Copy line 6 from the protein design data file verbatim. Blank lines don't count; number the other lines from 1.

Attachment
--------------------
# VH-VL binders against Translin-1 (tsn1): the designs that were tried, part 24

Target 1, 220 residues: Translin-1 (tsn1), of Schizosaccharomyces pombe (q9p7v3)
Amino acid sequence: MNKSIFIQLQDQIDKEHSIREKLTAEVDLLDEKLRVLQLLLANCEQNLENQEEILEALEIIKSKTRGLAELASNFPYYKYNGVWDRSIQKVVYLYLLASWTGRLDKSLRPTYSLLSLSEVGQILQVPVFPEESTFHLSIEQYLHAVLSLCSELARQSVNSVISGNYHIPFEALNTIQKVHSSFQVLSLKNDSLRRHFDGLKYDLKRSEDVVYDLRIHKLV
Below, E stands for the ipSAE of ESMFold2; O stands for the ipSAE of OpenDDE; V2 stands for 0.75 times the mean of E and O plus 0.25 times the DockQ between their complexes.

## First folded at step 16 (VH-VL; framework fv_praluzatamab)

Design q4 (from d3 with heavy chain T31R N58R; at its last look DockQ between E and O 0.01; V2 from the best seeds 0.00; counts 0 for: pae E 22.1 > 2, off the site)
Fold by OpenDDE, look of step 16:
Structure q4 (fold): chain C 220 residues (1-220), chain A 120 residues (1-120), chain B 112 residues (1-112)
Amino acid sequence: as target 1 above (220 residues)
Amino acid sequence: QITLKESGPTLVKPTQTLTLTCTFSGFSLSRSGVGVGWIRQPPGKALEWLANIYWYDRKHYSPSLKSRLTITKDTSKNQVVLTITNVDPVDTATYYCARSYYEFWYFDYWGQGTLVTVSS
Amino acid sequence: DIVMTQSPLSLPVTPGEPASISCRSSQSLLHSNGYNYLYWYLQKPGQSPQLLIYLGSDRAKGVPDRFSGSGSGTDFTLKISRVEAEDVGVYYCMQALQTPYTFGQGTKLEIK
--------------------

Design q4 (from d3 with heavy chain T31R N58R; at its last look DockQ between E and O 0.01; V2 from the best seeds 0.00; counts 0 for: pae E 22.1 > 2, off the site)